Baton Rouge station WBRZ’s Chris Nakamoto found himself under arrest last month for making inquiries about the salary of the town’s Mayor Gerald Jamarr Williams, which had nearly doubled recently to over $50,000. The city attorney – also appointed by its aldermen to serve as the judge of its mayor’s court, making her both prosecutor and judge – said Nakamoto had acted in a disorderly fashion while trying to access town records. Without comment, the attorney/judge dropped the charges recently.
It’s not the first time a mayor’s salary in a small Louisiana municipality has touched a nerve. In 2013, the newly-elected mayor of Port Allen, population 5,101, went on a spending spree for her inauguration and that and other spending prompted the aldermen to cut her salary $20,000 – all the way down to $65,000 annually – but done illegally (municipal legislatures cannot cut mayoral salaries during their terms). In 2014, irate constituents threw her out of office.
The connection between the two entities does not stop with these kinds of incidents. In 2011, both Port Allen’s and White Castle’s mayors, along with those of St. Gabriel and New Roads, were convicted consequent to a Federal Bureau of Investigation probe for corruption.
More pointedly, neither Louisiana’s Constitution nor statutes place common sense limits on use of taxpayer dollars in this way (for municipalities under these; 34 operate under home rule charters which may have such a stipulation). Consider where I live, Bossier City; the mayor there of a city of over 60,000 most recently made around $94,000 a year for running a city with 714 employees. By contrast in White Castle, Williams supervises a municipality with a grand total of 38 employees – but actually only 23, as 15 are under its elected police chief, and five of those are the part-time aldermen. Put another way, while Bossier City’s mayoral salary represented about a tenth of a percent of all city revenues, in White Castle it constitutes about 1.25 percent.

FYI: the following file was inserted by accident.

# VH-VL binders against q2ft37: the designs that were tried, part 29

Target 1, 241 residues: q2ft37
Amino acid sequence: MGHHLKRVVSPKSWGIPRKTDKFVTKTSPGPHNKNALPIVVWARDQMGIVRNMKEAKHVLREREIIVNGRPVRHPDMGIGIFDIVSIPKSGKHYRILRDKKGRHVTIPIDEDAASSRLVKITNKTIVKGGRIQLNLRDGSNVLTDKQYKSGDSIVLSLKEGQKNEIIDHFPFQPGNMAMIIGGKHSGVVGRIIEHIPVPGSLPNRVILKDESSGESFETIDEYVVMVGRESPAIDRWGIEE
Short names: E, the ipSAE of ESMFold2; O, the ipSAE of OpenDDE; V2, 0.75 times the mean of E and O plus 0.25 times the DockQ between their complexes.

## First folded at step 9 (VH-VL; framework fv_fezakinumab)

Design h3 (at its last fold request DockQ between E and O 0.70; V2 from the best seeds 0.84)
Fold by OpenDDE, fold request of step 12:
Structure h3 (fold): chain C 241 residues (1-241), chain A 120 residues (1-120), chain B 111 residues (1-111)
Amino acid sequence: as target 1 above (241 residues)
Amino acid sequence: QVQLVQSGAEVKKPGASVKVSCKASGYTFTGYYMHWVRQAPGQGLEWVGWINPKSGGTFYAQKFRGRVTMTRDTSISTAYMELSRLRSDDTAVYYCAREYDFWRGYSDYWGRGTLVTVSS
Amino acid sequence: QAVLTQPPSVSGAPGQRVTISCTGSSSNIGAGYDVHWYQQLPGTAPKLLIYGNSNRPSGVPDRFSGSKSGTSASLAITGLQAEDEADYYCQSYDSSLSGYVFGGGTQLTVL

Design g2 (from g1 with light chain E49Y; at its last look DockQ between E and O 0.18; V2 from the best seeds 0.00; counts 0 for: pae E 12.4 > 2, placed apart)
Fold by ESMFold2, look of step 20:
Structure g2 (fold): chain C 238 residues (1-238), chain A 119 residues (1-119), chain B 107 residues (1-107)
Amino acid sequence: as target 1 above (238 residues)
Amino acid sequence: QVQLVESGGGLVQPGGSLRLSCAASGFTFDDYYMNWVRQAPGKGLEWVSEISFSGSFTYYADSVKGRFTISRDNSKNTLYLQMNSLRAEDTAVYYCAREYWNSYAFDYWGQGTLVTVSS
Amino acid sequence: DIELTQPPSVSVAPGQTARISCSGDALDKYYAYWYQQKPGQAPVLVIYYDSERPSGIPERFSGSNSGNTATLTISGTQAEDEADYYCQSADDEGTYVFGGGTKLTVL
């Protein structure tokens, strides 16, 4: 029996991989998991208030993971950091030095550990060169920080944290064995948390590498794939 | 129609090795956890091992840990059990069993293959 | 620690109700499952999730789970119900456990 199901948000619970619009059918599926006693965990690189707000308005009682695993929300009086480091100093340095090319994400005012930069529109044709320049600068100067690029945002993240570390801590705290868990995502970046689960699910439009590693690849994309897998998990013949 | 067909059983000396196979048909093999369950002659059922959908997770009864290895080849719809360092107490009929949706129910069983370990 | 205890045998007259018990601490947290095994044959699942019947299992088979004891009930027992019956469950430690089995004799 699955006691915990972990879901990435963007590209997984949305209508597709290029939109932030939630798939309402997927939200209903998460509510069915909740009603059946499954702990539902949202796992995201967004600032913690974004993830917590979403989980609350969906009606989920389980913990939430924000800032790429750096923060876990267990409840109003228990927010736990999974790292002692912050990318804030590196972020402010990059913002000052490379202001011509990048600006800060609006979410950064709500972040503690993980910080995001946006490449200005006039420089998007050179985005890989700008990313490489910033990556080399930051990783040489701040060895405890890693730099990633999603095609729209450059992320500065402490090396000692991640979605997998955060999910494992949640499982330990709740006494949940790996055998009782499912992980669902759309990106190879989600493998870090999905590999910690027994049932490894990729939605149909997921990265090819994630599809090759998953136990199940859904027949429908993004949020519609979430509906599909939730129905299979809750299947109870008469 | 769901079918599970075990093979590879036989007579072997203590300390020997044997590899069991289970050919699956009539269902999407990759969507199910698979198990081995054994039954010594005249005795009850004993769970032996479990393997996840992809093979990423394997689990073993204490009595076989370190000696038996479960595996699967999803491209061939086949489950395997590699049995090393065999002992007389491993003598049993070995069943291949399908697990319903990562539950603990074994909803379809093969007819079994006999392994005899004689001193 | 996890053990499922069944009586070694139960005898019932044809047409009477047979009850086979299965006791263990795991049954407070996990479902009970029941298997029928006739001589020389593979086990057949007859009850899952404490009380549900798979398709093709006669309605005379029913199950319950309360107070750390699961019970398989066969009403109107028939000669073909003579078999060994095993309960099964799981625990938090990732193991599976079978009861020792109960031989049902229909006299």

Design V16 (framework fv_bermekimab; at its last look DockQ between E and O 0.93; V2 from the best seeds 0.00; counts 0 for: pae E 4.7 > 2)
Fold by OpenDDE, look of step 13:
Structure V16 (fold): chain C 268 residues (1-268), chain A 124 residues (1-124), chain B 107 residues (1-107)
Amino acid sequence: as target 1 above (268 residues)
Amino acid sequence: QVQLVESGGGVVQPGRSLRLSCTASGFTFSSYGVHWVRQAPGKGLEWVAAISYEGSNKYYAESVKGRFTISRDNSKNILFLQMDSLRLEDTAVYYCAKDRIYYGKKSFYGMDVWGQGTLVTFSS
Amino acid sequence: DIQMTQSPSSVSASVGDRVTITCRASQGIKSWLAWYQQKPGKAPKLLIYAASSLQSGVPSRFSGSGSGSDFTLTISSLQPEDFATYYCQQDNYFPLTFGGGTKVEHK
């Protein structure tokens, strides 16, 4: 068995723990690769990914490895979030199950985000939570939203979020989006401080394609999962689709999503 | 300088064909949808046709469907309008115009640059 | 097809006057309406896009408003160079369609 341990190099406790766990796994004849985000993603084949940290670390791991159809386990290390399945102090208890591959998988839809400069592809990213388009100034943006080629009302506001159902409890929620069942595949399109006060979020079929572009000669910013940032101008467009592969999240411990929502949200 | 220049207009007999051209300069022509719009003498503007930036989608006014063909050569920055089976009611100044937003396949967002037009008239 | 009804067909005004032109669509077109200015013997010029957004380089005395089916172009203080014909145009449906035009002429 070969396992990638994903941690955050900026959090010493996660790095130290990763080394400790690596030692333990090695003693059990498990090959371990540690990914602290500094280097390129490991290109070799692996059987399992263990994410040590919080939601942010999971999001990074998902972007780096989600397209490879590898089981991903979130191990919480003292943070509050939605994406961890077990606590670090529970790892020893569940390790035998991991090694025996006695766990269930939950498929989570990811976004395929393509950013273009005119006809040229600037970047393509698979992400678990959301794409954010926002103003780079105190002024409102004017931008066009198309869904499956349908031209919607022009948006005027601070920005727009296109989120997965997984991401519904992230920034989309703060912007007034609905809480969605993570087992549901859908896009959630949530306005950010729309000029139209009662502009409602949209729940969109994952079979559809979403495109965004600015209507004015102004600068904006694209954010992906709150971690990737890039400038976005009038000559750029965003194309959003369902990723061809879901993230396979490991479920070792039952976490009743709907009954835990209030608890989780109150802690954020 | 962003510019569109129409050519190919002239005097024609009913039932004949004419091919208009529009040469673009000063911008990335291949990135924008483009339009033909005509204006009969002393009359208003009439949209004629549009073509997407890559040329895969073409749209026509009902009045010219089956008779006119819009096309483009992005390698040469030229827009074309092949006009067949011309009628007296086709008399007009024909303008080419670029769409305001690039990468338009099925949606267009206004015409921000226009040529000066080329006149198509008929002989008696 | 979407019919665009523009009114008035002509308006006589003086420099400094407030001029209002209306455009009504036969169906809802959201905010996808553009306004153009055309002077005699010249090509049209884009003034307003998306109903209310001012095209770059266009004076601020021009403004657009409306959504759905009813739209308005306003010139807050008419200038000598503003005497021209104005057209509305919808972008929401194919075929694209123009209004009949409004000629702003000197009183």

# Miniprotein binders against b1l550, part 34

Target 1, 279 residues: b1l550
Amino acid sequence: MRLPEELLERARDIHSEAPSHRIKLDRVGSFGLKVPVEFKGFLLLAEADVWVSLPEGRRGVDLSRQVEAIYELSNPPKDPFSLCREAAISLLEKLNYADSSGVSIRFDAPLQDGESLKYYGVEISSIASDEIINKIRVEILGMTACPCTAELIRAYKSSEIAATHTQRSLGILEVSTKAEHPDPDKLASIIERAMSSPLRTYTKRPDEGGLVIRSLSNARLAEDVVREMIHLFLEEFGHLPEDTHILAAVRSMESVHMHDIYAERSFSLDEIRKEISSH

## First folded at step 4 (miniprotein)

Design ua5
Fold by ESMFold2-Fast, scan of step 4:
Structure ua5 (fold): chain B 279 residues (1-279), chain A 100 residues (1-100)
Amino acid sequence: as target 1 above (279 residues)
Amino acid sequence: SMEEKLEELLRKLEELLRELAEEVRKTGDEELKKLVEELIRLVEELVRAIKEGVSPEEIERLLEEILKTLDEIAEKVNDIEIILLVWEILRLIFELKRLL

Simply, for such small municipalities no reason exists to have someone paid full-time as chief executive, much less rake in salaries that exceed the state’s per capita income. The amount of work involved does not justify it, and that past mayors of relatively small burgs have shown this tendency to look for extracurricular earnings indicates perhaps the relatively high pay for little work attracts people more interested in making a buck than in public service.
The deadline for filing bills has passed in the ongoing regular session of the Legislature, but for the future it should legislate into being a statute that regulates pay according to the tripartite classification (village, town, city) of Louisiana municipalities. For a village, maximum part-time mayoral pay per month could be set at something like $1,000 and for a town $1,500 a month. Cities from the lowest end (5,001) up to 24,000 could earn a maximum of $2,000 a month, while cities above that population level could have a full-time mayor. Up to 100,000 people they could earn no more than $100,000; above that, there would be no cap.
It’s just too easy for a mayor with a friendly set of aldermen to set an inflated salary for the amount of work really necessary. Even if enough constituents learn of this and boot out all of these officials at the next elections, this waste of taxpayer resources could continue for as many as four years. Limits need placing on mayoral salaries at the next available opportunity.